“These monopolists are the real power in South Africa. The special type of colonialism in South Africa serves, in the first place, their interests”.
Extracts from the ANC Green Book, 1979: “The principal enemy of our revolution is the South African ruling class, which is distinguished by a combination of several key characteristics. Like its counterparts in other capitalist countries, its power is rooted, in the first instance, in its ownership and control of the basic means of production.
“But in South Africa, the system of economic exploitation is reinforced and deepened by the national oppression of the black majority. Thus, capitalist exploitation and racial oppression operate together and reinforce one another”.
The Road to South African Freedom, 1962: “The form of domination developed by the Union of South Africa also perpetuated the racialised economic structures of the preUnion period. There was a white monopoly of capitalist means of mining, industrial and agricultural production and of distribution. There was also a virtual white monopoly of skilled and supervisory jobs in the division of labour”
Path to Power, 1989: “The struggle for national democracy is also an expression of the class contradiction between the black and democratic forces on the one hand and the monopoly capitalists on the other. The stranglehold of a small number of white monopoly capitalists over the great bulk of our country’s wealth and resources is based on colonial dis- possession and promotes racial oppression.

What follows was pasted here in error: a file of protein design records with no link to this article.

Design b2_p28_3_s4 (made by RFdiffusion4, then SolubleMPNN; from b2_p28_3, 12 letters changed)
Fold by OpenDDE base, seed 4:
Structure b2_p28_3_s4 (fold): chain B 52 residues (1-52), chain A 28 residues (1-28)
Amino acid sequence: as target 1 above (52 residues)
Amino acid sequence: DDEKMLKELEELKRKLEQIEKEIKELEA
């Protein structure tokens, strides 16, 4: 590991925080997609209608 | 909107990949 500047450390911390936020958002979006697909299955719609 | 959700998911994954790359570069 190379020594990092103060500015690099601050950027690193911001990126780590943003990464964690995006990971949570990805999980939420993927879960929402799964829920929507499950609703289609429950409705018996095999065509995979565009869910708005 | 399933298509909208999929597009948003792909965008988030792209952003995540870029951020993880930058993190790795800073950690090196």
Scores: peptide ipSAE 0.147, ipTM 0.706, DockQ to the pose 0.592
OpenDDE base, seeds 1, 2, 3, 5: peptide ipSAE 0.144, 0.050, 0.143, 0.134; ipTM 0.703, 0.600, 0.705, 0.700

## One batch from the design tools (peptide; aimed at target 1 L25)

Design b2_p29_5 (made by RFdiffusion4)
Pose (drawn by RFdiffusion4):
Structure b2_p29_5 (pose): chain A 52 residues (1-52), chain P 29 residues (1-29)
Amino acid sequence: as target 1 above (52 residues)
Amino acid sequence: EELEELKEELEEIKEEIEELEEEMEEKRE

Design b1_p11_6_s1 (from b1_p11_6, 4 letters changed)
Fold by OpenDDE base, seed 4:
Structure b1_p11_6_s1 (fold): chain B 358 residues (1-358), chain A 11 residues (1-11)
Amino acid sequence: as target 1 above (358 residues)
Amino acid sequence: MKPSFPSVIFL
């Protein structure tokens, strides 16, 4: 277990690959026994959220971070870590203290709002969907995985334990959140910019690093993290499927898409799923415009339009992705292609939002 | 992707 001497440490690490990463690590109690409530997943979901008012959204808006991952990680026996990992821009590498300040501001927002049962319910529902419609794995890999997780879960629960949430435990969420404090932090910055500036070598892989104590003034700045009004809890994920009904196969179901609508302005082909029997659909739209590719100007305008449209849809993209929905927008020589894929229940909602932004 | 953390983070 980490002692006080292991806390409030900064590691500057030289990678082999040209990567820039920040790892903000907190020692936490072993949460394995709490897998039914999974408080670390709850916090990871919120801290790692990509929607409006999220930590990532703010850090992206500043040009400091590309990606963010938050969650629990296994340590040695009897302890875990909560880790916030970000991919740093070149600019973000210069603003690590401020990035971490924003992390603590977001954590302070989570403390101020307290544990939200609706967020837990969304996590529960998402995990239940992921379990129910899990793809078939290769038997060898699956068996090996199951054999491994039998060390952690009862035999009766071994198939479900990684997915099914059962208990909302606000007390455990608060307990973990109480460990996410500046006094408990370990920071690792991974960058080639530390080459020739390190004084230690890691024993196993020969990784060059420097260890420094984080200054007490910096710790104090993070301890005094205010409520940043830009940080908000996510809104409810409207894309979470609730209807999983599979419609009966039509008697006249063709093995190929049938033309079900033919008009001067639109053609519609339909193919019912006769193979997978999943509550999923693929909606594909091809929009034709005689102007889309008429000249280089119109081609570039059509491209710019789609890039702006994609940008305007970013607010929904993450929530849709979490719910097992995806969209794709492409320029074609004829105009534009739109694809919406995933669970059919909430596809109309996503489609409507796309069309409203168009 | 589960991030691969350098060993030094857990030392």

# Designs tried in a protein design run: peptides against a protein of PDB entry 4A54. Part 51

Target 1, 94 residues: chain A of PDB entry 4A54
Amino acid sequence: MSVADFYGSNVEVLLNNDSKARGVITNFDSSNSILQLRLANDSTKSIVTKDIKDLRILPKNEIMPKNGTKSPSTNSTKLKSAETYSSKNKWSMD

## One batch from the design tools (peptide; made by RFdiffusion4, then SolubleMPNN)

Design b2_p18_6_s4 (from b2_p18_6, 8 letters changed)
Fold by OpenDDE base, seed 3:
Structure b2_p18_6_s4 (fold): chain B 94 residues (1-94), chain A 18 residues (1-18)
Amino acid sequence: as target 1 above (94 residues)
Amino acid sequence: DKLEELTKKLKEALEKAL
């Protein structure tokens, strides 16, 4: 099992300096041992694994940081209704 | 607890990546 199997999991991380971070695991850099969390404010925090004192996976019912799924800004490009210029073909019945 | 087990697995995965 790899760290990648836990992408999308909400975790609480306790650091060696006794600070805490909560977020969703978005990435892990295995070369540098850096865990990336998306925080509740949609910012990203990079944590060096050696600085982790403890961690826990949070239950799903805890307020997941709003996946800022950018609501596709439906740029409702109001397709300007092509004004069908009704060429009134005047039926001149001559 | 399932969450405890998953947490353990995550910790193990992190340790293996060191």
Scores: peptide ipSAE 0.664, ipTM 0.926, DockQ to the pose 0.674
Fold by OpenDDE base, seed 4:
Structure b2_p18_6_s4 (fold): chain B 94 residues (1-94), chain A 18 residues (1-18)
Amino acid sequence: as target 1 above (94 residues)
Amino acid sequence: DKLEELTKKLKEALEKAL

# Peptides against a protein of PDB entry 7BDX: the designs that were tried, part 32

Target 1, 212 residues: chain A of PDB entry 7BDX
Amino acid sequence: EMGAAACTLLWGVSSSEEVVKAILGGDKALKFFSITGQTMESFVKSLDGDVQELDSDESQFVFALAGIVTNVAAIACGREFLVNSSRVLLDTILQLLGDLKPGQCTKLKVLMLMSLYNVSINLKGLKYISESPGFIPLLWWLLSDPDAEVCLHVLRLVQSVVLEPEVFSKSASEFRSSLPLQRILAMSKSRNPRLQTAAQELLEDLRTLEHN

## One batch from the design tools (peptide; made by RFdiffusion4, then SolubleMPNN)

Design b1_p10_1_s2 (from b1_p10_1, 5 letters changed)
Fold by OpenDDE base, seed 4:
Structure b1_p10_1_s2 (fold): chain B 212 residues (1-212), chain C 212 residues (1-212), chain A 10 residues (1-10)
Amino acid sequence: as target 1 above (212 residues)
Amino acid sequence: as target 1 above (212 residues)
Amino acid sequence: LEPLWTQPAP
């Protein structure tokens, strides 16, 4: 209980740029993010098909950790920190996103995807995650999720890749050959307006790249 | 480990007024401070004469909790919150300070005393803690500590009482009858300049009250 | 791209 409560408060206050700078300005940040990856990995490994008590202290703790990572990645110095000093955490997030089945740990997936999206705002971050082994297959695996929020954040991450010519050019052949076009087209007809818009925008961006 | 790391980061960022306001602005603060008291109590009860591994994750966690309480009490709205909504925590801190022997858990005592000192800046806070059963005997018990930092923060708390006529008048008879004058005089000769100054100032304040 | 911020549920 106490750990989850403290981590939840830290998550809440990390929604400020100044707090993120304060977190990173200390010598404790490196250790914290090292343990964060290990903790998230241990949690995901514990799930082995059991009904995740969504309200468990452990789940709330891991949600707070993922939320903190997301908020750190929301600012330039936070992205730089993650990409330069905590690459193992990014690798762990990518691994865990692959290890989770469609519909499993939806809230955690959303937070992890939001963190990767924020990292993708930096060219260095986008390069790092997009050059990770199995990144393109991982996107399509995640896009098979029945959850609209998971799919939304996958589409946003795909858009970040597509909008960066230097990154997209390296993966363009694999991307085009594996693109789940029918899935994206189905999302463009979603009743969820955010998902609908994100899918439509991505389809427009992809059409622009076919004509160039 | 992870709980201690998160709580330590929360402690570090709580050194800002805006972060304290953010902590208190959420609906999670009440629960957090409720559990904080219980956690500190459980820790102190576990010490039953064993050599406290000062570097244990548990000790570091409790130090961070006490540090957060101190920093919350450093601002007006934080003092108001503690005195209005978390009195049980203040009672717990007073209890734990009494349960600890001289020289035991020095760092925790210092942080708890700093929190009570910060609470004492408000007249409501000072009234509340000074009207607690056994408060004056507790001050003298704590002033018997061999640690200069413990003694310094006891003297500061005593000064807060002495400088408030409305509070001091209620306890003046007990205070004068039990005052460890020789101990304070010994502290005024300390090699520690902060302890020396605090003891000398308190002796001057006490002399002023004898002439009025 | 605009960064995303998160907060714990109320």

“This concentration of wealth and power perpetuates the super-exploitation of millions of black workers. It perpetuates the desperate plight of millions of the landless rural poor. And it blocks the advance of black business and other sectors of the oppressed. This reality, therefore, forms the basis of the antimonopoly content of the national democratic programme”
Path to Power, 1989: “Several leaders of the national liberation movement emphasised white monopolisation and the dominance of white monopoly capital in the South African economy.”